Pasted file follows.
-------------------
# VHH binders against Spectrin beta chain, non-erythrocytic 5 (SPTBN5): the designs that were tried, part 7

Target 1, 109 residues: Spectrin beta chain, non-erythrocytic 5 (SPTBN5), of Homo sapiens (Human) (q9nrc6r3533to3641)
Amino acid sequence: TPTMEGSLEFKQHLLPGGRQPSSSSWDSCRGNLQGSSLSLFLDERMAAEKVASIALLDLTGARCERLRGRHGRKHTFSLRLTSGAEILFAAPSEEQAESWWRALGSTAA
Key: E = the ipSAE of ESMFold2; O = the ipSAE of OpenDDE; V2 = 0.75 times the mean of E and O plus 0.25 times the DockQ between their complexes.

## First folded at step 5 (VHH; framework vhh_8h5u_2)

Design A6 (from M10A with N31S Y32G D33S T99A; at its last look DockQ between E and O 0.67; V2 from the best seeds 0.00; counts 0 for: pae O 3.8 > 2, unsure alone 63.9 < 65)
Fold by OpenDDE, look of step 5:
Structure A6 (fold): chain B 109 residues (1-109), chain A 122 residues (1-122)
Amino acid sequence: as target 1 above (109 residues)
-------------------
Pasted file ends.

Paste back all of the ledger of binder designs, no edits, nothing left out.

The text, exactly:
# VHH binders against Spectrin beta chain, non-erythrocytic 5 (SPTBN5): the designs that were tried, part 7

Target 1, 109 residues: Spectrin beta chain, non-erythrocytic 5 (SPTBN5), of Homo sapiens (Human) (q9nrc6r3533to3641)
Amino acid sequence: TPTMEGSLEFKQHLLPGGRQPSSSSWDSCRGNLQGSSLSLFLDERMAAEKVASIALLDLTGARCERLRGRHGRKHTFSLRLTSGAEILFAAPSEEQAESWWRALGSTAA
Key: E = the ipSAE of ESMFold2; O = the ipSAE of OpenDDE; V2 = 0.75 times the mean of E and O plus 0.25 times the DockQ between their complexes.

## First folded at step 5 (VHH; framework vhh_8h5u_2)

Design A6 (from M10A with N31S Y32G D33S T99A; at its last look DockQ between E and O 0.67; V2 from the best seeds 0.00; counts 0 for: pae O 3.8 > 2, unsure alone 63.9 < 65)
Fold by OpenDDE, look of step 5:
Structure A6 (fold): chain B 109 residues (1-109), chain A 122 residues (1-122)
Amino acid sequence: as target 1 above (109 residues)